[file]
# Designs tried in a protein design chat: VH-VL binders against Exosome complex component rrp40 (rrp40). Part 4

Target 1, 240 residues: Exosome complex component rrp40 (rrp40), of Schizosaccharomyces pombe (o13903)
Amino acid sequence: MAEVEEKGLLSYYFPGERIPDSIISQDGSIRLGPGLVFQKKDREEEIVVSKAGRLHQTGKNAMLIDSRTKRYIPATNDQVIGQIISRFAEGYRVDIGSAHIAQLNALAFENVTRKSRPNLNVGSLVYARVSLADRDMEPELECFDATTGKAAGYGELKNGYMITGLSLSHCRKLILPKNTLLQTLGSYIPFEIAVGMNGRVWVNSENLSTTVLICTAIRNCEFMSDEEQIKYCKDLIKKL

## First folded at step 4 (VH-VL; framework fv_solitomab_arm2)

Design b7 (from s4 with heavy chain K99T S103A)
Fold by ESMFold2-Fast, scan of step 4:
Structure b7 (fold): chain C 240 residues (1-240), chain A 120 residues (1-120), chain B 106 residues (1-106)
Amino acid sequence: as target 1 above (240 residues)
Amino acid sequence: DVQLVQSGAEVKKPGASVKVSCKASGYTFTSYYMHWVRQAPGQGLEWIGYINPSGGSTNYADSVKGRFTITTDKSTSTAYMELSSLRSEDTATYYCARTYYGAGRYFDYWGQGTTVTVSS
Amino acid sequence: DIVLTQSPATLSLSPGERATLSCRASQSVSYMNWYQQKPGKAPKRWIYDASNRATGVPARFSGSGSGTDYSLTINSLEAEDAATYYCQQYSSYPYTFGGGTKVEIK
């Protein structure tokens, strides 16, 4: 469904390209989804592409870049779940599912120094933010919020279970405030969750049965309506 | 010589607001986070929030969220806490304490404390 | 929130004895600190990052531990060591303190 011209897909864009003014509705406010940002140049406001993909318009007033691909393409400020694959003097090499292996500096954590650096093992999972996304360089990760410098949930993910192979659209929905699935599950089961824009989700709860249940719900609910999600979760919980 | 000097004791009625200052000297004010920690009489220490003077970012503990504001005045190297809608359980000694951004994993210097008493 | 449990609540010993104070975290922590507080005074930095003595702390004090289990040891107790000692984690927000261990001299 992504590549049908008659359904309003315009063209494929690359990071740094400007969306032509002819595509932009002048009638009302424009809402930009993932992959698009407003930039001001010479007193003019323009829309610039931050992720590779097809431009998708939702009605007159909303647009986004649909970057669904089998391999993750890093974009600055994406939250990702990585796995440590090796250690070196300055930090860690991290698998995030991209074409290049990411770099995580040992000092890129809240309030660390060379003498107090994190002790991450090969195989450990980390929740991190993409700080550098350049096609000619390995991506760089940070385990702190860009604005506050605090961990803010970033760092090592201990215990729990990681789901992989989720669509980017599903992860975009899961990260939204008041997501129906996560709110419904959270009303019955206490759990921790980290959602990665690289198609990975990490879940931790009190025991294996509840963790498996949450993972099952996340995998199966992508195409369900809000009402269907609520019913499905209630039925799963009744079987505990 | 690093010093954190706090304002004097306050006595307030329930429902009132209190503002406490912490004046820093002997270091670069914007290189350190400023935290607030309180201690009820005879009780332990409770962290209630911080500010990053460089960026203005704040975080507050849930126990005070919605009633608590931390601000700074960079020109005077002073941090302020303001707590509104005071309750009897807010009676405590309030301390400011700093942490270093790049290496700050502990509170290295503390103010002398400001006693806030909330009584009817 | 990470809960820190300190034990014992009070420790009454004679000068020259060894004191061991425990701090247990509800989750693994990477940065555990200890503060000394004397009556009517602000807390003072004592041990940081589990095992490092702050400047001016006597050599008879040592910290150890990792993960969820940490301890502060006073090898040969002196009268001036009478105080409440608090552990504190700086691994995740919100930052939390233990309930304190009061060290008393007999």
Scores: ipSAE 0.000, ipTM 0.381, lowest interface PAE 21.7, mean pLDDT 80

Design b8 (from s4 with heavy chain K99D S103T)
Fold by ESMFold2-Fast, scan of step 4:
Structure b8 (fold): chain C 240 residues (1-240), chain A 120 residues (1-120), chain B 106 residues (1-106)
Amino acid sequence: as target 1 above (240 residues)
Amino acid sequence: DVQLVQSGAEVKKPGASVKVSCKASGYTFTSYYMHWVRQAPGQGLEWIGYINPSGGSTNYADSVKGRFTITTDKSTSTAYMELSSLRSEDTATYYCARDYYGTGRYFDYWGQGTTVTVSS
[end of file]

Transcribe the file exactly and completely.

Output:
# Designs tried in a protein design chat: VH-VL binders against Exosome complex component rrp40 (rrp40). Part 4

Target 1, 240 residues: Exosome complex component rrp40 (rrp40), of Schizosaccharomyces pombe (o13903)
Amino acid sequence: MAEVEEKGLLSYYFPGERIPDSIISQDGSIRLGPGLVFQKKDREEEIVVSKAGRLHQTGKNAMLIDSRTKRYIPATNDQVIGQIISRFAEGYRVDIGSAHIAQLNALAFENVTRKSRPNLNVGSLVYARVSLADRDMEPELECFDATTGKAAGYGELKNGYMITGLSLSHCRKLILPKNTLLQTLGSYIPFEIAVGMNGRVWVNSENLSTTVLICTAIRNCEFMSDEEQIKYCKDLIKKL

## First folded at step 4 (VH-VL; framework fv_solitomab_arm2)

Design b7 (from s4 with heavy chain K99T S103A)
Fold by ESMFold2-Fast, scan of step 4:
Structure b7 (fold): chain C 240 residues (1-240), chain A 120 residues (1-120), chain B 106 residues (1-106)
Amino acid sequence: as target 1 above (240 residues)
Amino acid sequence: DVQLVQSGAEVKKPGASVKVSCKASGYTFTSYYMHWVRQAPGQGLEWIGYINPSGGSTNYADSVKGRFTITTDKSTSTAYMELSSLRSEDTATYYCARTYYGAGRYFDYWGQGTTVTVSS
Amino acid sequence: DIVLTQSPATLSLSPGERATLSCRASQSVSYMNWYQQKPGKAPKRWIYDASNRATGVPARFSGSGSGTDYSLTINSLEAEDAATYYCQQYSSYPYTFGGGTKVEIK
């Protein structure tokens, strides 16, 4: 469904390209989804592409870049779940599912120094933010919020279970405030969750049965309506 | 010589607001986070929030969220806490304490404390 | 929130004895600190990052531990060591303190 011209897909864009003014509705406010940002140049406001993909318009007033691909393409400020694959003097090499292996500096954590650096093992999972996304360089990760410098949930993910192979659209929905699935599950089961824009989700709860249940719900609910999600979760919980 | 000097004791009625200052000297004010920690009489220490003077970012503990504001005045190297809608359980000694951004994993210097008493 | 449990609540010993104070975290922590507080005074930095003595702390004090289990040891107790000692984690927000261990001299 992504590549049908008659359904309003315009063209494929690359990071740094400007969306032509002819595509932009002048009638009302424009809402930009993932992959698009407003930039001001010479007193003019323009829309610039931050992720590779097809431009998708939702009605007159909303647009986004649909970057669904089998391999993750890093974009600055994406939250990702990585796995440590090796250690070196300055930090860690991290698998995030991209074409290049990411770099995580040992000092890129809240309030660390060379003498107090994190002790991450090969195989450990980390929740991190993409700080550098350049096609000619390995991506760089940070385990702190860009604005506050605090961990803010970033760092090592201990215990729990990681789901992989989720669509980017599903992860975009899961990260939204008041997501129906996560709110419904959270009303019955206490759990921790980290959602990665690289198609990975990490879940931790009190025991294996509840963790498996949450993972099952996340995998199966992508195409369900809000009402269907609520019913499905209630039925799963009744079987505990 | 690093010093954190706090304002004097306050006595307030329930429902009132209190503002406490912490004046820093002997270091670069914007290189350190400023935290607030309180201690009820005879009780332990409770962290209630911080500010990053460089960026203005704040975080507050849930126990005070919605009633608590931390601000700074960079020109005077002073941090302020303001707590509104005071309750009897807010009676405590309030301390400011700093942490270093790049290496700050502990509170290295503390103010002398400001006693806030909330009584009817 | 990470809960820190300190034990014992009070420790009454004679000068020259060894004191061991425990701090247990509800989750693994990477940065555990200890503060000394004397009556009517602000807390003072004592041990940081589990095992490092702050400047001016006597050599008879040592910290150890990792993960969820940490301890502060006073090898040969002196009268001036009478105080409440608090552990504190700086691994995740919100930052939390233990309930304190009061060290008393007999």
Scores: ipSAE 0.000, ipTM 0.381, lowest interface PAE 21.7, mean pLDDT 80

Design b8 (from s4 with heavy chain K99D S103T)
Fold by ESMFold2-Fast, scan of step 4:
Structure b8 (fold): chain C 240 residues (1-240), chain A 120 residues (1-120), chain B 106 residues (1-106)
Amino acid sequence: as target 1 above (240 residues)
Amino acid sequence: DVQLVQSGAEVKKPGASVKVSCKASGYTFTSYYMHWVRQAPGQGLEWIGYINPSGGSTNYADSVKGRFTITTDKSTSTAYMELSSLRSEDTATYYCARDYYGTGRYFDYWGQGTTVTVSS